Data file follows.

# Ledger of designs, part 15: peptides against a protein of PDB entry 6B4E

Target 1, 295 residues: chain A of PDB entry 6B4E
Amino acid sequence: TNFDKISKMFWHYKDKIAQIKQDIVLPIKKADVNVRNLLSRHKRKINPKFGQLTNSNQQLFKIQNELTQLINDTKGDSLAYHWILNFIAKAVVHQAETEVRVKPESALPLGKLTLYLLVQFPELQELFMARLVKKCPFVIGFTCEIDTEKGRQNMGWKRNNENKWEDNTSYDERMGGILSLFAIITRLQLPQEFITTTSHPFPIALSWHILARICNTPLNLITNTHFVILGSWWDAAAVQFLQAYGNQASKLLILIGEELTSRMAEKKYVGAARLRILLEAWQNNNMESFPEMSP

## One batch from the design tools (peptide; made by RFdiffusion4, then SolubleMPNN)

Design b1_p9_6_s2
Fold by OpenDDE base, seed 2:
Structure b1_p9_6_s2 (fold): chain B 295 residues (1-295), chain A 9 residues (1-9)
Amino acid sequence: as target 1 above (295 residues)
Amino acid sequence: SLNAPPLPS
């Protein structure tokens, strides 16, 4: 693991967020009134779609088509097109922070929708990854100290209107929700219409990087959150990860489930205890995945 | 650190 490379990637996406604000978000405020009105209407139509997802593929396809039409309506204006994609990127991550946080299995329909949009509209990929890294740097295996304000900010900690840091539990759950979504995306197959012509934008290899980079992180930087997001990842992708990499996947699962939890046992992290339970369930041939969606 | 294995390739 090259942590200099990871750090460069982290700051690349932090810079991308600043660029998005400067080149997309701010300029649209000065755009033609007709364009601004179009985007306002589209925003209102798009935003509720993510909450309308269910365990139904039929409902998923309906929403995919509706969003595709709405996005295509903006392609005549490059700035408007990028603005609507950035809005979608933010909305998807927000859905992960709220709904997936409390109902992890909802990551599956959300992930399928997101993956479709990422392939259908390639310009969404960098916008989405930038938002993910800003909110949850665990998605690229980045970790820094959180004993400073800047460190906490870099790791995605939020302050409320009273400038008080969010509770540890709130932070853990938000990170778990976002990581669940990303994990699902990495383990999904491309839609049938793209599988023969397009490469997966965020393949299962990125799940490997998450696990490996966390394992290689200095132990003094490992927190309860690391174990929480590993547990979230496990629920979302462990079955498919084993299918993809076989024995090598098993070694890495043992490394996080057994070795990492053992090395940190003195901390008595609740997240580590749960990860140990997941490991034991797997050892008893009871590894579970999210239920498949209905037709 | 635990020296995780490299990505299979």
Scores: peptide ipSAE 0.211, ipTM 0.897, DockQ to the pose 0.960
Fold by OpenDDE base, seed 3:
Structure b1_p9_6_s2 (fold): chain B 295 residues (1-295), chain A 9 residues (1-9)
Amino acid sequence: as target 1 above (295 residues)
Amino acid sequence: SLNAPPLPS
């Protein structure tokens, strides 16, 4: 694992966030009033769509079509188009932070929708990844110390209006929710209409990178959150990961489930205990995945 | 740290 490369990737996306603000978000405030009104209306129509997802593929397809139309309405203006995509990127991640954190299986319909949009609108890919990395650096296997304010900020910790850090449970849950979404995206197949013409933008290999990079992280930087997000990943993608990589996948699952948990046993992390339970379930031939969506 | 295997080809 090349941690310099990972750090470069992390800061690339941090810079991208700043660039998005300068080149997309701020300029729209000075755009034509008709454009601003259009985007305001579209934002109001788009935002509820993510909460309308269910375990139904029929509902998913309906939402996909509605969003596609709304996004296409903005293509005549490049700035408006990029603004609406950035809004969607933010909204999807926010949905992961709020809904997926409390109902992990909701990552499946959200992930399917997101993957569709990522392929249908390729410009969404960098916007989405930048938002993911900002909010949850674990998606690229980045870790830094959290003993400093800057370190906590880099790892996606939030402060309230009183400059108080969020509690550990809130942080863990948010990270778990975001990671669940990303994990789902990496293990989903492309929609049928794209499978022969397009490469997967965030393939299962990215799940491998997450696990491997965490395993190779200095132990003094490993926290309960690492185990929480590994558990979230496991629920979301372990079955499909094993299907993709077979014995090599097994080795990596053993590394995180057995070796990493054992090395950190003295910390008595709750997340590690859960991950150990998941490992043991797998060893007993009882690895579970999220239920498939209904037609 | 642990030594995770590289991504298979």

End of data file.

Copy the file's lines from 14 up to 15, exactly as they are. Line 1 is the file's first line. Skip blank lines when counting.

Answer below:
Amino acid sequence: as target 1 above (295 residues)
Amino acid sequence: SLNAPPLPS